Singapore DPM Wong says mental health a national priority, promises 28,000 more frontline workers

Singapore Deputy Prime Minister Lawrence Wong told Parliament yesterday that the country made mental health and wellbeing “a key priority”, and that “we have lots to do” to “build a Singapore where everyone matters, where everyone has a place, and everyone belongs”.

Lawrence Wong
Singapore DPM Lawrence Wong speaks on mental health and wellbeing in Parliament on February 7. Screenshot courtesy: YouTube/CNA

Wong said this after informing the house that the Inter-agency Taskforce on Mental Health and Wellbeing, formerly the COVID-19 Mental Wellness Taskforce, had released a National Mental Health and Wellbeing Strategy.

The most important aspect of the new strategy is ramping up the Singapore government’s capacity for offering mental health and wellbeing support to the community.

DPM Wong informed Parliament that polyclinics in Singapore would offer mental health services; 900 more general practitioner (GP) clinics would have these services; and an additional 28,000 frontline personnel and volunteers would help the authorities identify people with mental health troubles.

Singapore national mental health strategy infographic

“Our plans are not static; we will continue to evolve and update them,” said the DPM. “Let there be no doubt — the government is making mental health and wellbeing a key priority in our national agenda.”

Wong’s statements came in response to concerns raised by several MPs on mental health services in Singapore. They had pointed out the difficulties in getting appointments and also inadequate mental health awareness among the public.

The DPM said that improving mental health required the understanding of a “full range of issue” — one end of the spectrum had “debilitating” conditions, such as bipolar disorder and schizophrenia; the other end of the spectrum had “issues affecting mental wellbeing”, such as anxiety and stress.

Given this range of problems, “a broad suite of solutions” was needed, he stated. What was required went beyond increasing capacity at the Institute of Mental Health (IMH), though that would be done, said the DPM. Schools, workplaces, and the community would get more help, too.

Something has changed around the world since the early 2010s

The Singapore MPs who had raised the concerns had specifically alluded to the mental health support needed by the elderly and the youth.

During his Parliament speech, Wong said, “In our [new] strategy, we are redoubling our efforts to better understand the issues that young people face.”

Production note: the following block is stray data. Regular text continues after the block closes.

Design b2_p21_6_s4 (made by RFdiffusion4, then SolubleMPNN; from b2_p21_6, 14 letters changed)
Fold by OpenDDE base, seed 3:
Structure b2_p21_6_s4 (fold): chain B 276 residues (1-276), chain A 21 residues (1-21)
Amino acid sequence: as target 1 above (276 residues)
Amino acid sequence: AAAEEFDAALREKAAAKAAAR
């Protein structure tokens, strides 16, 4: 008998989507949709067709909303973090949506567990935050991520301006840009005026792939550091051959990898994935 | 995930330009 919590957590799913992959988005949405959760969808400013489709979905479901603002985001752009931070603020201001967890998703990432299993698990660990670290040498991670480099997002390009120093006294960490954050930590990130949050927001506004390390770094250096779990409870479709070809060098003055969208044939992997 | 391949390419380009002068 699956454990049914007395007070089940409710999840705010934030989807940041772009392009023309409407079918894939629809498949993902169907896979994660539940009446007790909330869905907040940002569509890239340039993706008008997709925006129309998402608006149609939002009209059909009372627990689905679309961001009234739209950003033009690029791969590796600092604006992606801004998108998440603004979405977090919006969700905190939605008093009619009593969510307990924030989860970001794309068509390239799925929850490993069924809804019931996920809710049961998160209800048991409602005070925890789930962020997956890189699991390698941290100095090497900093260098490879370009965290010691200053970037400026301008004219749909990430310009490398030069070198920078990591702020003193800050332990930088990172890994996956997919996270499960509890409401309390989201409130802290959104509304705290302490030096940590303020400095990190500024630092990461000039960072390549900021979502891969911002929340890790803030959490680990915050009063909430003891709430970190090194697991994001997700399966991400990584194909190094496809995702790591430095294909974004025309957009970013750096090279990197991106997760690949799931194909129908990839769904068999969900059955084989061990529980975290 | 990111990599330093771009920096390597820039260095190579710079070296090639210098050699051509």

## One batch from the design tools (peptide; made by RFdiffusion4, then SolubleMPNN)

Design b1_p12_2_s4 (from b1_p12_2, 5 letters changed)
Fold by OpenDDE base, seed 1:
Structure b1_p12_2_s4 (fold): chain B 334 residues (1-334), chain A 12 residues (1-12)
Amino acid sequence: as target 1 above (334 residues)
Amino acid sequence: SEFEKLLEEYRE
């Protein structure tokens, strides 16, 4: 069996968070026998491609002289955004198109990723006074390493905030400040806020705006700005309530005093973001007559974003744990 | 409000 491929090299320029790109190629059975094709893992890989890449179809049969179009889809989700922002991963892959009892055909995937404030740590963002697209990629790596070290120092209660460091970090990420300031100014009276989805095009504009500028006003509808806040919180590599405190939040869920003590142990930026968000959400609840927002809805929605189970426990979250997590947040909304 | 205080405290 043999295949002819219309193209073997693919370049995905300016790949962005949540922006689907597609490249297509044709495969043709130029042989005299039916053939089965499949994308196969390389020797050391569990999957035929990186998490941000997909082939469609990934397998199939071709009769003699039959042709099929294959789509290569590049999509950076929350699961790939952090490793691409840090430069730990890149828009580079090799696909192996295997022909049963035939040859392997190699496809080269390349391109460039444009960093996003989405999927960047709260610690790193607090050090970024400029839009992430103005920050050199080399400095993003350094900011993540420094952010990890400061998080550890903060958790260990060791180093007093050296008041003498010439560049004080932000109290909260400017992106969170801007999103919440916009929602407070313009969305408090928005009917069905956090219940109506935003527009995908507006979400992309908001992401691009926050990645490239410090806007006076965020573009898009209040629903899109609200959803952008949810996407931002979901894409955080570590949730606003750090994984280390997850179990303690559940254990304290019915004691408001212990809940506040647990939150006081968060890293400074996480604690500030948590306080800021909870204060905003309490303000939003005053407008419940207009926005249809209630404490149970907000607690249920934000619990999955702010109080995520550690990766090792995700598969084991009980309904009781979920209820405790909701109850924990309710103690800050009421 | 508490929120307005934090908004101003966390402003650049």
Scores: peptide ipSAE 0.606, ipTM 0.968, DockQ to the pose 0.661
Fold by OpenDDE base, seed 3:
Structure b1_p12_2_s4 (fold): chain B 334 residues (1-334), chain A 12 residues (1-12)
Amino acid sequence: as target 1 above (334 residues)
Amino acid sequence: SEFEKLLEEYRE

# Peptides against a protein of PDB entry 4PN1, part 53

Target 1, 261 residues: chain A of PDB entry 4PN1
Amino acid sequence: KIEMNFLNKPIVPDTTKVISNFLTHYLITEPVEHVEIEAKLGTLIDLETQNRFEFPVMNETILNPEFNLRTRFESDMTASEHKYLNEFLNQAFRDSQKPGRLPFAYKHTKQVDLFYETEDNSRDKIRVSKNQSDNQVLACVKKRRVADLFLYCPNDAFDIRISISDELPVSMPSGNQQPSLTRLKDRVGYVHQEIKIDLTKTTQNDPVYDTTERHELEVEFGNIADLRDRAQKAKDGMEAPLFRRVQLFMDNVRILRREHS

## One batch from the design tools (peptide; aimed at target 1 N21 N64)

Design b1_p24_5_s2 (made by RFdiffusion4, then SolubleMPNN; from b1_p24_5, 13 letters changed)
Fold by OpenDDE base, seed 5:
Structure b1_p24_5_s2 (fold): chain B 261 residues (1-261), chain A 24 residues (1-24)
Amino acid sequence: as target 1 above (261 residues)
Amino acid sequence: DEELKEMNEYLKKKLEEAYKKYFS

While it was never easy to be a teenager, “something has changed around the world, since around the early 2010s”, said Wong. “The current generation of young people [is] expressing more concerns about their mental health than the previous cohorts.”

Cases of depression and suicidal ideation were on the rise in many countries, including the United States and the Nordic nations. “We see a similar trend in Singapore,” said the DPM.

However, he added, mental health problems in Singapore were “not at the same high levels” as in some other countries, where this issue was “conflated” with “other difficult issues”, such as drugs, homelessness, and street violence.

Wong said that the authorities in Singapore were “linking up with researchers from around the world” to understand the root cause of this surge in youth mental health issues.

Talking about the impact of “heavy social media usage” on youngsters’ lives, DPM Wong referred to the problems arising from “the constant pressure to present a positive image online; the fear of missing out; algorithms that flood news feeds with stories that are designed to spark outrage; [and] the issues of cyber-bullying”.

He also pointed out that too much time spent on social media meant too little sleep, lack of exercise, and less real-life interactions.

Some researchers felt, he said, that “we also need to loosen up in the real world and give our children more space for free play and autonomy”. Absence of those things could affect their confidence and ability to take charge of their own lives.

Targets for 2030 set by the Singapore government

The Parliament speech by DPM Wong outlined the following targets to be achieved by 2030 or earlier:

  • Increased capacity at IMH and the redeveloped Alexandra Hospital for those that need specialist care
  • Increased capacity for long-term support to provide stepdown care for those who need it
  • Increase in public sector psychiatrists and psychologists by 30 per cent and 40 per cent, respectively
  • Introduction of mental health services at all polyclinics and at 900 more GP clinics
  • Training and equipping 28,000 additional frontline personnel and volunteers to serve across the community and social service touchpoints
  • Redoubling of efforts to achieve existing targets, such as the Ministry of Education target of deploying more than 1,000 teacher-counsellors across schools, in addition to the basic counselling skills imparted to teachers

Helplines on mental wellbeing and counselling

Mental wellbeing

  • Institute of Mental Health’s Mental Health Helpline: 6389-2222 (24 hours)
  • Samaritans of Singapore: 1800-221-4444 (24 hours) /1-767 (24 hours)
  • Singapore Association for Mental Health: 1800-283-7019
  • Silver Ribbon Singapore: 6386-1928
  • Tinkle Friend: 1800-274-4788
  • Chat, Centre of Excellence for Youth Mental Health: 6493-6500/1
  • Women’s Helpline: 1800-777-5555 (weekdays, 10am to 6pm)


  • TOUCHline (Counselling): 1800-377-2252
  • TOUCH Care Line (for caregivers): 6804-6555
  • Care Corner Counselling Centre: 6353-1180
  • Counselling and Care Centre: 6536-6366

Online resources

  • (for those aged 13 to 25)
  • (for those aged 12 to 25)

Helpline information source: The Straits Times